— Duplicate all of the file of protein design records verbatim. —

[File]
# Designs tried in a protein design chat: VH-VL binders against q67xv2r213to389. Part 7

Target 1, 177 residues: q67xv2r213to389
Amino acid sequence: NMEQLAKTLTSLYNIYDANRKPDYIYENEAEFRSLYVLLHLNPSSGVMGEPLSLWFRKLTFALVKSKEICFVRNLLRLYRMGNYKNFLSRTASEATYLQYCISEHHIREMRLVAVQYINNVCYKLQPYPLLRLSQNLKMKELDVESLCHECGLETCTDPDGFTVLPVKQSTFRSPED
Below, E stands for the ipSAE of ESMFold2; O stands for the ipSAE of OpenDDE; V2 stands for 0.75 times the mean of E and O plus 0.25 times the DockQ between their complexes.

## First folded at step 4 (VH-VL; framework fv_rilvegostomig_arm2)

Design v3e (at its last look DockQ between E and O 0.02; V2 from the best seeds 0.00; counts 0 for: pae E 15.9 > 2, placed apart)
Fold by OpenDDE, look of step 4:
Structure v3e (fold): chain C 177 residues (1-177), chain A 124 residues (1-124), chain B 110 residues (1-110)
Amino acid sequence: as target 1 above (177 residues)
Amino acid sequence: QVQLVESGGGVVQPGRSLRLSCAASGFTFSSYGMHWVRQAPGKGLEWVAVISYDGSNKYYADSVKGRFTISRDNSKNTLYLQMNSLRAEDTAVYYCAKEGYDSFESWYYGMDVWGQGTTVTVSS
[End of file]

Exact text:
# Designs tried in a protein design chat: VH-VL binders against q67xv2r213to389. Part 7

Target 1, 177 residues: q67xv2r213to389
Amino acid sequence: NMEQLAKTLTSLYNIYDANRKPDYIYENEAEFRSLYVLLHLNPSSGVMGEPLSLWFRKLTFALVKSKEICFVRNLLRLYRMGNYKNFLSRTASEATYLQYCISEHHIREMRLVAVQYINNVCYKLQPYPLLRLSQNLKMKELDVESLCHECGLETCTDPDGFTVLPVKQSTFRSPED
Below, E stands for the ipSAE of ESMFold2; O stands for the ipSAE of OpenDDE; V2 stands for 0.75 times the mean of E and O plus 0.25 times the DockQ between their complexes.

## First folded at step 4 (VH-VL; framework fv_rilvegostomig_arm2)

Design v3e (at its last look DockQ between E and O 0.02; V2 from the best seeds 0.00; counts 0 for: pae E 15.9 > 2, placed apart)
Fold by OpenDDE, look of step 4:
Structure v3e (fold): chain C 177 residues (1-177), chain A 124 residues (1-124), chain B 110 residues (1-110)
Amino acid sequence: as target 1 above (177 residues)
Amino acid sequence: QVQLVESGGGVVQPGRSLRLSCAASGFTFSSYGMHWVRQAPGKGLEWVAVISYDGSNKYYADSVKGRFTISRDNSKNTLYLQMNSLRAEDTAVYYCAKEGYDSFESWYYGMDVWGQGTTVTVSS